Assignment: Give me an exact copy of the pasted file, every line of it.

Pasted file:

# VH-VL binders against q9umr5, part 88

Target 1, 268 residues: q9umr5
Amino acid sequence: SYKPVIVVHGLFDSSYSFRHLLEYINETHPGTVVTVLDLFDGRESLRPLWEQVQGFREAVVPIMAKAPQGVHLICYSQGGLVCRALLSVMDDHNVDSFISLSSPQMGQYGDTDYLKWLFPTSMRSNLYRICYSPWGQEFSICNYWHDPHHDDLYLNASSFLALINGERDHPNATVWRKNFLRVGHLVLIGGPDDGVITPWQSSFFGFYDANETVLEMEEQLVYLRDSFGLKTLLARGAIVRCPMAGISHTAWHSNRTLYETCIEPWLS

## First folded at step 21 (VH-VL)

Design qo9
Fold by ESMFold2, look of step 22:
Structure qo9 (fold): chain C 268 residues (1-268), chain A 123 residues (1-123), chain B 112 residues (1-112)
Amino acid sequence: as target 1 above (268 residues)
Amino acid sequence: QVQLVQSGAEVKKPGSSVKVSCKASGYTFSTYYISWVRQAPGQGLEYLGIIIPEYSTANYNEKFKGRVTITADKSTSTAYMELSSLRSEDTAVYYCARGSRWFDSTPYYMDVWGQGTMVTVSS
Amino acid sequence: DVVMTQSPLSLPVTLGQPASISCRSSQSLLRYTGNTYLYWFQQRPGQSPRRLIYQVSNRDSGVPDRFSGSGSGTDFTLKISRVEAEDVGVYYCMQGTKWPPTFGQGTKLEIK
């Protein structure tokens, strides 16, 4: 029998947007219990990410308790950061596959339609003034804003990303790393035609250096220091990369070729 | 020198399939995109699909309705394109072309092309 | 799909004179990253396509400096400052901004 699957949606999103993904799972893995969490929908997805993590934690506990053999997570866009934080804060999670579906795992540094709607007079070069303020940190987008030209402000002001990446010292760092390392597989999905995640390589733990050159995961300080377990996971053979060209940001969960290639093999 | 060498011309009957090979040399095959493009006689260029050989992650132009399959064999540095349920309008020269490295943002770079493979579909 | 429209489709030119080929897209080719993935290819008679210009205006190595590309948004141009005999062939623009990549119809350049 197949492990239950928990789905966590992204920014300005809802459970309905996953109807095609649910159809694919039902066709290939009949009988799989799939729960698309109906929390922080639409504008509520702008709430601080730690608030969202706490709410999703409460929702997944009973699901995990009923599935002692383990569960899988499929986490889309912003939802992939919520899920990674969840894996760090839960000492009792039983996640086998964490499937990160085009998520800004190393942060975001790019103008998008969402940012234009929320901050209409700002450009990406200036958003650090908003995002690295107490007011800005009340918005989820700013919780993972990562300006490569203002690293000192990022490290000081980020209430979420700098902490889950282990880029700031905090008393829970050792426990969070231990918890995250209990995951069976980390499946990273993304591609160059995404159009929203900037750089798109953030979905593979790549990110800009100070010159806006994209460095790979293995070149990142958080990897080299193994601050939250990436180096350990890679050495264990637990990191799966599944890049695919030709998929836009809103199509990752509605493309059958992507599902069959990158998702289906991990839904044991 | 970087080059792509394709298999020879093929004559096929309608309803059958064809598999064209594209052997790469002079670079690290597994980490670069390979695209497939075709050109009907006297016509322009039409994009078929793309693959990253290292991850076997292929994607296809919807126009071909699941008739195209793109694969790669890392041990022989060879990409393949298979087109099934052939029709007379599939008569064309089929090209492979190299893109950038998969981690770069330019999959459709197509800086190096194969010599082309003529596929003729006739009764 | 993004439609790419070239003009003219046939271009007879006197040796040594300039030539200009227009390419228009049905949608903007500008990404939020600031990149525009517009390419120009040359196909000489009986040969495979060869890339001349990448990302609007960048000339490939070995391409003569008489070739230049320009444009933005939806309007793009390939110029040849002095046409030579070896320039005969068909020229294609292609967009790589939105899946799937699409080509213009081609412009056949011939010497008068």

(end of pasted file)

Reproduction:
# VH-VL binders against q9umr5, part 88

Target 1, 268 residues: q9umr5
Amino acid sequence: SYKPVIVVHGLFDSSYSFRHLLEYINETHPGTVVTVLDLFDGRESLRPLWEQVQGFREAVVPIMAKAPQGVHLICYSQGGLVCRALLSVMDDHNVDSFISLSSPQMGQYGDTDYLKWLFPTSMRSNLYRICYSPWGQEFSICNYWHDPHHDDLYLNASSFLALINGERDHPNATVWRKNFLRVGHLVLIGGPDDGVITPWQSSFFGFYDANETVLEMEEQLVYLRDSFGLKTLLARGAIVRCPMAGISHTAWHSNRTLYETCIEPWLS

## First folded at step 21 (VH-VL)

Design qo9
Fold by ESMFold2, look of step 22:
Structure qo9 (fold): chain C 268 residues (1-268), chain A 123 residues (1-123), chain B 112 residues (1-112)
Amino acid sequence: as target 1 above (268 residues)
Amino acid sequence: QVQLVQSGAEVKKPGSSVKVSCKASGYTFSTYYISWVRQAPGQGLEYLGIIIPEYSTANYNEKFKGRVTITADKSTSTAYMELSSLRSEDTAVYYCARGSRWFDSTPYYMDVWGQGTMVTVSS
Amino acid sequence: DVVMTQSPLSLPVTLGQPASISCRSSQSLLRYTGNTYLYWFQQRPGQSPRRLIYQVSNRDSGVPDRFSGSGSGTDFTLKISRVEAEDVGVYYCMQGTKWPPTFGQGTKLEIK
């Protein structure tokens, strides 16, 4: 029998947007219990990410308790950061596959339609003034804003990303790393035609250096220091990369070729 | 020198399939995109699909309705394109072309092309 | 799909004179990253396509400096400052901004 699957949606999103993904799972893995969490929908997805993590934690506990053999997570866009934080804060999670579906795992540094709607007079070069303020940190987008030209402000002001990446010292760092390392597989999905995640390589733990050159995961300080377990996971053979060209940001969960290639093999 | 060498011309009957090979040399095959493009006689260029050989992650132009399959064999540095349920309008020269490295943002770079493979579909 | 429209489709030119080929897209080719993935290819008679210009205006190595590309948004141009005999062939623009990549119809350049 197949492990239950928990789905966590992204920014300005809802459970309905996953109807095609649910159809694919039902066709290939009949009988799989799939729960698309109906929390922080639409504008509520702008709430601080730690608030969202706490709410999703409460929702997944009973699901995990009923599935002692383990569960899988499929986490889309912003939802992939919520899920990674969840894996760090839960000492009792039983996640086998964490499937990160085009998520800004190393942060975001790019103008998008969402940012234009929320901050209409700002450009990406200036958003650090908003995002690295107490007011800005009340918005989820700013919780993972990562300006490569203002690293000192990022490290000081980020209430979420700098902490889950282990880029700031905090008393829970050792426990969070231990918890995250209990995951069976980390499946990273993304591609160059995404159009929203900037750089798109953030979905593979790549990110800009100070010159806006994209460095790979293995070149990142958080990897080299193994601050939250990436180096350990890679050495264990637990990191799966599944890049695919030709998929836009809103199509990752509605493309059958992507599902069959990158998702289906991990839904044991 | 970087080059792509394709298999020879093929004559096929309608309803059958064809598999064209594209052997790469002079670079690290597994980490670069390979695209497939075709050109009907006297016509322009039409994009078929793309693959990253290292991850076997292929994607296809919807126009071909699941008739195209793109694969790669890392041990022989060879990409393949298979087109099934052939029709007379599939008569064309089929090209492979190299893109950038998969981690770069330019999959459709197509800086190096194969010599082309003529596929003729006739009764 | 993004439609790419070239003009003219046939271009007879006197040796040594300039030539200009227009390419228009049905949608903007500008990404939020600031990149525009517009390419120009040359196909000489009986040969495979060869890339001349990448990302609007960048000339490939070995391409003569008489070739230049320009444009933005939806309007793009390939110029040849002095046409030579070896320039005969068909020229294609292609967009790589939105899946799937699409080509213009081609412009056949011939010497008068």